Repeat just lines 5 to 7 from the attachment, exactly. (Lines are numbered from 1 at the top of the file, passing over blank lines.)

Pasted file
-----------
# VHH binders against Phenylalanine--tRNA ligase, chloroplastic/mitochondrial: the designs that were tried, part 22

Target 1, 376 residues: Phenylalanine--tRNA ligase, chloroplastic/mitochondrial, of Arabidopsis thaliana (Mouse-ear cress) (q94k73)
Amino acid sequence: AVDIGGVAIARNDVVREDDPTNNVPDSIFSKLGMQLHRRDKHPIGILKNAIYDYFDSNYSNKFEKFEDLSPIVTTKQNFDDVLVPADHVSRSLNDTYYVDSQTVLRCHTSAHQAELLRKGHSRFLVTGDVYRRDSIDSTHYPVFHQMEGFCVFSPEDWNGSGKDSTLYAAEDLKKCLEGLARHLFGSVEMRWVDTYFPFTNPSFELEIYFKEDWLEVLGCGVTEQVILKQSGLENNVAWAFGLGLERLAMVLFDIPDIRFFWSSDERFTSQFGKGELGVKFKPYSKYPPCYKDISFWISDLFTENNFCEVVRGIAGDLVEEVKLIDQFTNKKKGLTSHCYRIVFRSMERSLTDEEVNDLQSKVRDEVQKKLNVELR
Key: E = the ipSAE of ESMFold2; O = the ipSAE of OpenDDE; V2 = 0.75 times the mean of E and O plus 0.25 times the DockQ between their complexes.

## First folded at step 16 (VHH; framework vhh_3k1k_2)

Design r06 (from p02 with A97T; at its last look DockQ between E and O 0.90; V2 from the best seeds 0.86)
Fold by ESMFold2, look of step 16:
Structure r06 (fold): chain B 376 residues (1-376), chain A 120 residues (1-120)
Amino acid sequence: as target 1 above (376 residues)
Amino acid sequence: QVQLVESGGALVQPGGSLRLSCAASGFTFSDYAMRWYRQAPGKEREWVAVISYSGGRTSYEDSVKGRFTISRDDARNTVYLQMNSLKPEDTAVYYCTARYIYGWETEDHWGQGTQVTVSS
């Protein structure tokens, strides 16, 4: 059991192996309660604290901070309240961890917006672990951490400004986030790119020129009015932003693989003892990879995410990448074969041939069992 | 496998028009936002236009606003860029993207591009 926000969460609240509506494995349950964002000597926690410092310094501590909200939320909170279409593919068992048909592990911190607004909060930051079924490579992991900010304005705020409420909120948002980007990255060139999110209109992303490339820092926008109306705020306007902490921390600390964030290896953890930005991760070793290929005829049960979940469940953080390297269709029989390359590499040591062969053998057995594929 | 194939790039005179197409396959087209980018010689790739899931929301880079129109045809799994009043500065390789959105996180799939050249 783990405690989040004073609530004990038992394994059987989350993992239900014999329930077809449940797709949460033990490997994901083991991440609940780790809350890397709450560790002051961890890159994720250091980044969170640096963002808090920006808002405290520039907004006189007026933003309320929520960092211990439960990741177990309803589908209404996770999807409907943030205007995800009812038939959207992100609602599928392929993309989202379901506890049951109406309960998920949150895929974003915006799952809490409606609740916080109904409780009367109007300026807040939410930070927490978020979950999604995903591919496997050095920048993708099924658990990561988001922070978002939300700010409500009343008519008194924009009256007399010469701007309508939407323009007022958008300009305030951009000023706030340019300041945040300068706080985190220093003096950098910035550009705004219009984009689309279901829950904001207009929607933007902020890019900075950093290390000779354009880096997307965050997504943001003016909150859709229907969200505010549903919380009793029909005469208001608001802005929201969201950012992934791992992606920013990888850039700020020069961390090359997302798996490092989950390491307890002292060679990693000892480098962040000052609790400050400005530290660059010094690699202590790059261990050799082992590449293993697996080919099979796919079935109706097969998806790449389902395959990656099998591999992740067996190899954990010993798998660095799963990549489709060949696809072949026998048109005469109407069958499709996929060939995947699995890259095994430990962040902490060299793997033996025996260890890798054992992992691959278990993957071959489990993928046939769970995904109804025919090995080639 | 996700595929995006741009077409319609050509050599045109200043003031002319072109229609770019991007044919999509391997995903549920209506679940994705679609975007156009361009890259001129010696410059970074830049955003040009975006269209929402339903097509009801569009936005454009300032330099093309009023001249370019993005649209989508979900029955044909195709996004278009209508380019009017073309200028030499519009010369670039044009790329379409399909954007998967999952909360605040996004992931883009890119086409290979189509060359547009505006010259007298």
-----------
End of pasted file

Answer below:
## First folded at step 16 (VHH; framework vhh_3k1k_2)

Design r06 (from p02 with A97T; at its last look DockQ between E and O 0.90; V2 from the best seeds 0.86)
Fold by ESMFold2, look of step 16: